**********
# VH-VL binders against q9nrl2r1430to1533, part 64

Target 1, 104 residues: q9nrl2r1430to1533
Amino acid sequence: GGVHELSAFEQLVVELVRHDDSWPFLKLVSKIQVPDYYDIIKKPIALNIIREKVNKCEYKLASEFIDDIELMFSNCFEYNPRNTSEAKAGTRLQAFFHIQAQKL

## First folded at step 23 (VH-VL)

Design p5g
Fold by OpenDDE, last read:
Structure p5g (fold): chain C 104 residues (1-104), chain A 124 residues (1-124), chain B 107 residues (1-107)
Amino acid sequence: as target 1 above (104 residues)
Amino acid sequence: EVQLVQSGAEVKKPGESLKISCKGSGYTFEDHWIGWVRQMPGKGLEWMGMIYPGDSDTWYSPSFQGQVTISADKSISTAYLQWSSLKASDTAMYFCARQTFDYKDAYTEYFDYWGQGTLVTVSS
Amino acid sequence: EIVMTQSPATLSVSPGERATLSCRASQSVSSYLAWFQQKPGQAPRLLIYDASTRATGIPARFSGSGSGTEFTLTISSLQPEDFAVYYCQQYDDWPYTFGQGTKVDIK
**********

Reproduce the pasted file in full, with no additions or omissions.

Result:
# VH-VL binders against q9nrl2r1430to1533, part 64

Target 1, 104 residues: q9nrl2r1430to1533
Amino acid sequence: GGVHELSAFEQLVVELVRHDDSWPFLKLVSKIQVPDYYDIIKKPIALNIIREKVNKCEYKLASEFIDDIELMFSNCFEYNPRNTSEAKAGTRLQAFFHIQAQKL

## First folded at step 23 (VH-VL)

Design p5g
Fold by OpenDDE, last read:
Structure p5g (fold): chain C 104 residues (1-104), chain A 124 residues (1-124), chain B 107 residues (1-107)
Amino acid sequence: as target 1 above (104 residues)
Amino acid sequence: EVQLVQSGAEVKKPGESLKISCKGSGYTFEDHWIGWVRQMPGKGLEWMGMIYPGDSDTWYSPSFQGQVTISADKSISTAYLQWSSLKASDTAMYFCARQTFDYKDAYTEYFDYWGQGTLVTVSS
Amino acid sequence: EIVMTQSPATLSVSPGERATLSCRASQSVSSYLAWFQQKPGQAPRLLIYDASTRATGIPARFSGSGSGTEFTLTISSLQPEDFAVYYCQQYDDWPYTFGQGTKVDIK